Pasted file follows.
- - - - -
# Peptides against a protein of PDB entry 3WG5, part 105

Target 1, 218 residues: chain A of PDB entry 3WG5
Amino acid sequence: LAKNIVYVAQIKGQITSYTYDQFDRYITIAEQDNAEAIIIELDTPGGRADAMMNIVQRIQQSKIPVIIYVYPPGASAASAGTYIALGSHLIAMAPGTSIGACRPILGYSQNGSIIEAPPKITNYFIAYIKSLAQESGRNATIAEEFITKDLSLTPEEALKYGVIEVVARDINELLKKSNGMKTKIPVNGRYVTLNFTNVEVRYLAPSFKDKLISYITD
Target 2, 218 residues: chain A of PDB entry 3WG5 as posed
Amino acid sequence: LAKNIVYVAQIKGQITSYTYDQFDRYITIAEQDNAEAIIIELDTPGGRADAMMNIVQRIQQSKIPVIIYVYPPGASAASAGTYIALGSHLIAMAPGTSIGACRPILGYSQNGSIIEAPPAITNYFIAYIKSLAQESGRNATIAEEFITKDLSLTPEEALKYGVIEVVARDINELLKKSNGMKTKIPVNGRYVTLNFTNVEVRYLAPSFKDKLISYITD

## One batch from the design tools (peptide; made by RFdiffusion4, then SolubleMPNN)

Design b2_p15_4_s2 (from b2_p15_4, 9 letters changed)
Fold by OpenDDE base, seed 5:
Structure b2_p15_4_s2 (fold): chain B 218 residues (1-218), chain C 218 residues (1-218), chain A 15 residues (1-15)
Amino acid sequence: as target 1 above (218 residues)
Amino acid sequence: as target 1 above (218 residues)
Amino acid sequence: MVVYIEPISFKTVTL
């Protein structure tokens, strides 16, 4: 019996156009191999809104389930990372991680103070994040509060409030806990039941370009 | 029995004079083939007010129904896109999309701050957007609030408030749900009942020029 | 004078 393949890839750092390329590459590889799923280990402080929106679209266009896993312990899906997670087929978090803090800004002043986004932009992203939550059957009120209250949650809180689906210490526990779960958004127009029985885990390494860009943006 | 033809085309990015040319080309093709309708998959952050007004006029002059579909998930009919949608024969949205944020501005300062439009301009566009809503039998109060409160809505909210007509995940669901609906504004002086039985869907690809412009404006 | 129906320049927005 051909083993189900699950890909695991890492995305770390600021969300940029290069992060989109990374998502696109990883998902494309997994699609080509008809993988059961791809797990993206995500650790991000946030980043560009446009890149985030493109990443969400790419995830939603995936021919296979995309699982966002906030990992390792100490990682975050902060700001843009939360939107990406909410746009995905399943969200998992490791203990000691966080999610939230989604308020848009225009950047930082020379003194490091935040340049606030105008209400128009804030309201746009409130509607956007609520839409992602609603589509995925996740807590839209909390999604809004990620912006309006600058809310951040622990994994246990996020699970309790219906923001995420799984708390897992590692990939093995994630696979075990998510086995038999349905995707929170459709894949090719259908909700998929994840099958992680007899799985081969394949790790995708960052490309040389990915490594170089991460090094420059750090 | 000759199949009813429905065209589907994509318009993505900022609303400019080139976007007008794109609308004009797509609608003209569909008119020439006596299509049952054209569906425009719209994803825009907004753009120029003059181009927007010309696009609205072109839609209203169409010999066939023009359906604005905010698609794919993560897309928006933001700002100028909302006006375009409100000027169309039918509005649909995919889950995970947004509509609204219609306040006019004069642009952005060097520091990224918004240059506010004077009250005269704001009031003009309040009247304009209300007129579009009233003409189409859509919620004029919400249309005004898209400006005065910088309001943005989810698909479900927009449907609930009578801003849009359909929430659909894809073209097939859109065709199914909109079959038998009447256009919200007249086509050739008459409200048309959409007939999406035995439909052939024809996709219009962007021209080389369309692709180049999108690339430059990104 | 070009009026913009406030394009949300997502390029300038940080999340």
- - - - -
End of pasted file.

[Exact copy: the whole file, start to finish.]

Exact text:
# Peptides against a protein of PDB entry 3WG5, part 105

Target 1, 218 residues: chain A of PDB entry 3WG5
Amino acid sequence: LAKNIVYVAQIKGQITSYTYDQFDRYITIAEQDNAEAIIIELDTPGGRADAMMNIVQRIQQSKIPVIIYVYPPGASAASAGTYIALGSHLIAMAPGTSIGACRPILGYSQNGSIIEAPPKITNYFIAYIKSLAQESGRNATIAEEFITKDLSLTPEEALKYGVIEVVARDINELLKKSNGMKTKIPVNGRYVTLNFTNVEVRYLAPSFKDKLISYITD
Target 2, 218 residues: chain A of PDB entry 3WG5 as posed
Amino acid sequence: LAKNIVYVAQIKGQITSYTYDQFDRYITIAEQDNAEAIIIELDTPGGRADAMMNIVQRIQQSKIPVIIYVYPPGASAASAGTYIALGSHLIAMAPGTSIGACRPILGYSQNGSIIEAPPAITNYFIAYIKSLAQESGRNATIAEEFITKDLSLTPEEALKYGVIEVVARDINELLKKSNGMKTKIPVNGRYVTLNFTNVEVRYLAPSFKDKLISYITD

## One batch from the design tools (peptide; made by RFdiffusion4, then SolubleMPNN)

Design b2_p15_4_s2 (from b2_p15_4, 9 letters changed)
Fold by OpenDDE base, seed 5:
Structure b2_p15_4_s2 (fold): chain B 218 residues (1-218), chain C 218 residues (1-218), chain A 15 residues (1-15)
Amino acid sequence: as target 1 above (218 residues)
Amino acid sequence: as target 1 above (218 residues)
Amino acid sequence: MVVYIEPISFKTVTL
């Protein structure tokens, strides 16, 4: 019996156009191999809104389930990372991680103070994040509060409030806990039941370009 | 029995004079083939007010129904896109999309701050957007609030408030749900009942020029 | 004078 393949890839750092390329590459590889799923280990402080929106679209266009896993312990899906997670087929978090803090800004002043986004932009992203939550059957009120209250949650809180689906210490526990779960958004127009029985885990390494860009943006 | 033809085309990015040319080309093709309708998959952050007004006029002059579909998930009919949608024969949205944020501005300062439009301009566009809503039998109060409160809505909210007509995940669901609906504004002086039985869907690809412009404006 | 129906320049927005 051909083993189900699950890909695991890492995305770390600021969300940029290069992060989109990374998502696109990883998902494309997994699609080509008809993988059961791809797990993206995500650790991000946030980043560009446009890149985030493109990443969400790419995830939603995936021919296979995309699982966002906030990992390792100490990682975050902060700001843009939360939107990406909410746009995905399943969200998992490791203990000691966080999610939230989604308020848009225009950047930082020379003194490091935040340049606030105008209400128009804030309201746009409130509607956007609520839409992602609603589509995925996740807590839209909390999604809004990620912006309006600058809310951040622990994994246990996020699970309790219906923001995420799984708390897992590692990939093995994630696979075990998510086995038999349905995707929170459709894949090719259908909700998929994840099958992680007899799985081969394949790790995708960052490309040389990915490594170089991460090094420059750090 | 000759199949009813429905065209589907994509318009993505900022609303400019080139976007007008794109609308004009797509609608003209569909008119020439006596299509049952054209569906425009719209994803825009907004753009120029003059181009927007010309696009609205072109839609209203169409010999066939023009359906604005905010698609794919993560897309928006933001700002100028909302006006375009409100000027169309039918509005649909995919889950995970947004509509609204219609306040006019004069642009952005060097520091990224918004240059506010004077009250005269704001009031003009309040009247304009209300007129579009009233003409189409859509919620004029919400249309005004898209400006005065910088309001943005989810698909479900927009449907609930009578801003849009359909929430659909894809073209097939859109065709199914909109079959038998009447256009919200007249086509050739008459409200048309959409007939999406035995439909052939024809996709219009962007021209080389369309692709180049999108690339430059990104 | 070009009026913009406030394009949300997502390029300038940080999340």